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New England News

Pittsfield School Budget Calls For 28 Job Cuts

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Jim Levulis
/
WAMC

Pittsfield’s School Committee has approved a $59 million budget for 2016 that includes cutting 28 full-time positions. The committee voted 6 to 1 in favor of the spending plan earlier this week.The budget calls for the city of Pittsfield to appropriate $58.5 million to the school district, an increase of nearly $2 million from the previous year’s spending plan. Superintendent Jason McCandless says $4 million is needed to maintain level services.

“One full million of that $4 million is special ed[ucation] costs,” McCandless said. “Extraordinary special education cost. Costs that the public schools bear on behalf of the community to educate a relatively small number of students who need highly-specialized, very expensive programming.”

To close the $2 million budget gap, the school district is seeking to cut 28 full-time jobs. McCandless says the positions, ranging from regular and special education teachers to coordinators and administrative staff, are spread out across the district and include schools where student numbers have dropped.

“In some of the cases, particularly the central office positions and specific programs that we are cutting back or eliminating, we are going to have to find other ways to do the work,” he said. “That’s going to mean more for people in the central office and principals.”

McCandless estimates the personnel cuts will save $1.25 million. Contractual obligations of $1.4 million, rising utility costs and payments for a new fleet of buses added to the budget crunch this year. City residents have raised concerns about why some of the district’s 1,200 employees are getting raises while the schools are facing tough financial times. McCandless says contracts and the pay hikes that come with them represent agreements between two parties that need to be honored.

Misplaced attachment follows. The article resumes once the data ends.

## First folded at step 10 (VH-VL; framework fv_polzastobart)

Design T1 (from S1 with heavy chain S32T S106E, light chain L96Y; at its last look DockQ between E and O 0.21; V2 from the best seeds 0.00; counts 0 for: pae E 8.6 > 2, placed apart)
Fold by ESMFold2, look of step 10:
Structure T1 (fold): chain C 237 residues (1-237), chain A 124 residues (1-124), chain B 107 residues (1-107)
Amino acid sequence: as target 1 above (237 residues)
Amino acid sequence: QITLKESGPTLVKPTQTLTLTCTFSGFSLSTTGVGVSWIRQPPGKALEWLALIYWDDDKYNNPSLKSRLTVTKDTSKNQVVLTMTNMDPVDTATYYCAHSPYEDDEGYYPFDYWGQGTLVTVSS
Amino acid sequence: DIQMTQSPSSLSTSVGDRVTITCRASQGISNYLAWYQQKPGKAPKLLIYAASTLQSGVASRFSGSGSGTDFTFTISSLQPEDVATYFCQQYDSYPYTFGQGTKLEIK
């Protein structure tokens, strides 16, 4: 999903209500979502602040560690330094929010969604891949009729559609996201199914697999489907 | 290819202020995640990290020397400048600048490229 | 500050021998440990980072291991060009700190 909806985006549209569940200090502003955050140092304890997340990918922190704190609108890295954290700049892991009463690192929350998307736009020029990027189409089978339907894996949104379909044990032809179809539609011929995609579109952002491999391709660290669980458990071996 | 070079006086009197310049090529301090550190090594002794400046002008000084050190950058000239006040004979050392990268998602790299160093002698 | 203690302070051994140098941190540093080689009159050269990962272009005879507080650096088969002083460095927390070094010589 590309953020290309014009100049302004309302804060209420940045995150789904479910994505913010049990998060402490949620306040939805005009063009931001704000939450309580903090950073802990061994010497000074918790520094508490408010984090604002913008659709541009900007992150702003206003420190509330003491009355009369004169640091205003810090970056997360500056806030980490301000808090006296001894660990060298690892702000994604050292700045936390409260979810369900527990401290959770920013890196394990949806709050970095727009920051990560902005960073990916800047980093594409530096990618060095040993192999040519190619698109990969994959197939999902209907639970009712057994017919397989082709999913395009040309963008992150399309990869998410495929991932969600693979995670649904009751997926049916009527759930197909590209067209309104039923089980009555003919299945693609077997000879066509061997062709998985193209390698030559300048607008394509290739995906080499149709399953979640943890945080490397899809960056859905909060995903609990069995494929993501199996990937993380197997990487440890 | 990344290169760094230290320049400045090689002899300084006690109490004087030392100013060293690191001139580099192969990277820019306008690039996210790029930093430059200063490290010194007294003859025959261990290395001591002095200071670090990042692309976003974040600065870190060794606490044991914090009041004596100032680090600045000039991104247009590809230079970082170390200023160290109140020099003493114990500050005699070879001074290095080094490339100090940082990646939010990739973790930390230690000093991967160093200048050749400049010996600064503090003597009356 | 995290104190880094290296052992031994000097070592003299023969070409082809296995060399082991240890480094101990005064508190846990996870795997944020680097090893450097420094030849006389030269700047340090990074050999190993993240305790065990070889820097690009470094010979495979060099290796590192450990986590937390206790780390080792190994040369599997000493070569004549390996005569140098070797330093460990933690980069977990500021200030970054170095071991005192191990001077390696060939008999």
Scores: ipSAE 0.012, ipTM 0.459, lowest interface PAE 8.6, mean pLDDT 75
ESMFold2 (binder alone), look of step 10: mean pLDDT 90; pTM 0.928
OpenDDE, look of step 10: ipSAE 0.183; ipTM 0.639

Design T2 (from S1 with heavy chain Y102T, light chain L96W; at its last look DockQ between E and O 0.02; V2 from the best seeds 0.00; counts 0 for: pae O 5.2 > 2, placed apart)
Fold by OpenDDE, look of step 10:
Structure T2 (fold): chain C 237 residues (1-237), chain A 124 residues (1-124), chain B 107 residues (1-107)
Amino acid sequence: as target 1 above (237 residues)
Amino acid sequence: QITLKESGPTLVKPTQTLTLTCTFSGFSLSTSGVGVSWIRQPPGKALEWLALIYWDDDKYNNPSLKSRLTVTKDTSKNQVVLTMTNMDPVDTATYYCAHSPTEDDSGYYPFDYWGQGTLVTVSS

“For most of our staff that’s really the only way to ultimately get to a point where this profession pays enough that you can staff in the profession and continue to serve students,” McCandless said. “So we did not feel it was appropriate to ask people to forego that which is guaranteed them by a contract.”

McCandless adds that retaining employees is good for the district in the long-term. Longtime educator Katherine Yon chairs the school committee and voted to approve the budget.

“None of us really wanted to vote for it,” Yon said. “It wasn’t a rosy picture. But then you have to come to terms with reality and where do we go with it.”

Cynthia Taylor was the only committee member to vote against the budget, saying she cast her vote for the students.

McCandless has warned of the stress the district is under as 65 percent of its 5,800 students qualify for free or reduced lunches. Ten years ago that figure was 40 percent when the district had 6,500 students. McCandless says the district also plans to contract out work to community organizations for teen parenting and other extracurricular programs in order to save money with the hopes of limiting the impact on the people served by the programs. The only growth area outside of contractual obligations includes the addition of four to six adjustment or behavioral counselors as well as additional staff mental health training. McCandless says the cuts and the anticipated $2 million from the city should put the district in a better position next year. The city council will review the entire municipal budget over the next couple months. 

Meanwhile, the Massachusetts School Building Authority is expected to vote on a new Taconic High School June 3rdIn April, the Pittsfield City Council approved borrowing $121 million for the school of which the city would foot $40 to $45 million.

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